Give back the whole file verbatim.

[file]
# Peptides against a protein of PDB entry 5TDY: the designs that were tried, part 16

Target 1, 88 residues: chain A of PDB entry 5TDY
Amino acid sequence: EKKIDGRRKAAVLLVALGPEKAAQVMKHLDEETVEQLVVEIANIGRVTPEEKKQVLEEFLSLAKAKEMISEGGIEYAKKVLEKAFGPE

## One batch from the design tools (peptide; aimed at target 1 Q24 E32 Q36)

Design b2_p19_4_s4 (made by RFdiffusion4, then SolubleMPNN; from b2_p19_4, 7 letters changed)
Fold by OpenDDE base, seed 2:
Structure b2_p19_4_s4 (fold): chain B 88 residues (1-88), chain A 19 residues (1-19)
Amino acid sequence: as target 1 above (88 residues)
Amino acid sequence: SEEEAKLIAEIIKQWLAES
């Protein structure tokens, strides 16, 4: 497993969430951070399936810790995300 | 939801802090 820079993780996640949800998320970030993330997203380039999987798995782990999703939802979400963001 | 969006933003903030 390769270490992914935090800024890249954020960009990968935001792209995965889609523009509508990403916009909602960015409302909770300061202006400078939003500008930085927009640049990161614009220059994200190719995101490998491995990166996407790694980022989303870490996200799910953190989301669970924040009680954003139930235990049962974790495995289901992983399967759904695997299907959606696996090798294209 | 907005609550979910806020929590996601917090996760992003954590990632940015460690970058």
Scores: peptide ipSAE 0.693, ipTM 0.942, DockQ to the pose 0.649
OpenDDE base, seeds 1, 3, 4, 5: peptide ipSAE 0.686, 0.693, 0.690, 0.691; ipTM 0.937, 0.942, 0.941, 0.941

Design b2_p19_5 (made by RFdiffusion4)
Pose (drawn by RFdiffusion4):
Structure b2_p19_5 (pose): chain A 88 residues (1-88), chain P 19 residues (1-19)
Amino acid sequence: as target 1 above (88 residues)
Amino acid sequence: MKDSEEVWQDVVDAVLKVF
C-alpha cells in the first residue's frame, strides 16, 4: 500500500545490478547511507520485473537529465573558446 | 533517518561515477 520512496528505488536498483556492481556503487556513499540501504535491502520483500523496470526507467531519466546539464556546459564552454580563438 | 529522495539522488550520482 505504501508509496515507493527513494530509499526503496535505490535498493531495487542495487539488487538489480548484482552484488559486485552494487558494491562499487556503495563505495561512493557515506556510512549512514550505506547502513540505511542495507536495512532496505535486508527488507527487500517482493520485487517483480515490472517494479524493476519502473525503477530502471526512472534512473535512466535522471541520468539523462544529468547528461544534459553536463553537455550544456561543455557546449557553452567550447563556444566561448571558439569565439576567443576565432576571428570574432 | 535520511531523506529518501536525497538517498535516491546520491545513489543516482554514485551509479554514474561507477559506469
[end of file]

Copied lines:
# Peptides against a protein of PDB entry 5TDY: the designs that were tried, part 16

Target 1, 88 residues: chain A of PDB entry 5TDY
Amino acid sequence: EKKIDGRRKAAVLLVALGPEKAAQVMKHLDEETVEQLVVEIANIGRVTPEEKKQVLEEFLSLAKAKEMISEGGIEYAKKVLEKAFGPE

## One batch from the design tools (peptide; aimed at target 1 Q24 E32 Q36)

Design b2_p19_4_s4 (made by RFdiffusion4, then SolubleMPNN; from b2_p19_4, 7 letters changed)
Fold by OpenDDE base, seed 2:
Structure b2_p19_4_s4 (fold): chain B 88 residues (1-88), chain A 19 residues (1-19)
Amino acid sequence: as target 1 above (88 residues)
Amino acid sequence: SEEEAKLIAEIIKQWLAES
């Protein structure tokens, strides 16, 4: 497993969430951070399936810790995300 | 939801802090 820079993780996640949800998320970030993330997203380039999987798995782990999703939802979400963001 | 969006933003903030 390769270490992914935090800024890249954020960009990968935001792209995965889609523009509508990403916009909602960015409302909770300061202006400078939003500008930085927009640049990161614009220059994200190719995101490998491995990166996407790694980022989303870490996200799910953190989301669970924040009680954003139930235990049962974790495995289901992983399967759904695997299907959606696996090798294209 | 907005609550979910806020929590996601917090996760992003954590990632940015460690970058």
Scores: peptide ipSAE 0.693, ipTM 0.942, DockQ to the pose 0.649
OpenDDE base, seeds 1, 3, 4, 5: peptide ipSAE 0.686, 0.693, 0.690, 0.691; ipTM 0.937, 0.942, 0.941, 0.941

Design b2_p19_5 (made by RFdiffusion4)
Pose (drawn by RFdiffusion4):
Structure b2_p19_5 (pose): chain A 88 residues (1-88), chain P 19 residues (1-19)
Amino acid sequence: as target 1 above (88 residues)
Amino acid sequence: MKDSEEVWQDVVDAVLKVF
C-alpha cells in the first residue's frame, strides 16, 4: 500500500545490478547511507520485473537529465573558446 | 533517518561515477 520512496528505488536498483556492481556503487556513499540501504535491502520483500523496470526507467531519466546539464556546459564552454580563438 | 529522495539522488550520482 505504501508509496515507493527513494530509499526503496535505490535498493531495487542495487539488487538489480548484482552484488559486485552494487558494491562499487556503495563505495561512493557515506556510512549512514550505506547502513540505511542495507536495512532496505535486508527488507527487500517482493520485487517483480515490472517494479524493476519502473525503477530502471526512472534512473535512466535522471541520468539523462544529468547528461544534459553536463553537455550544456561543455557546449557553452567550447563556444566561448571558439569565439576567443576565432576571428570574432 | 535520511531523506529518501536525497538517498535516491546520491545513489543516482554514485551509479554514474561507477559506469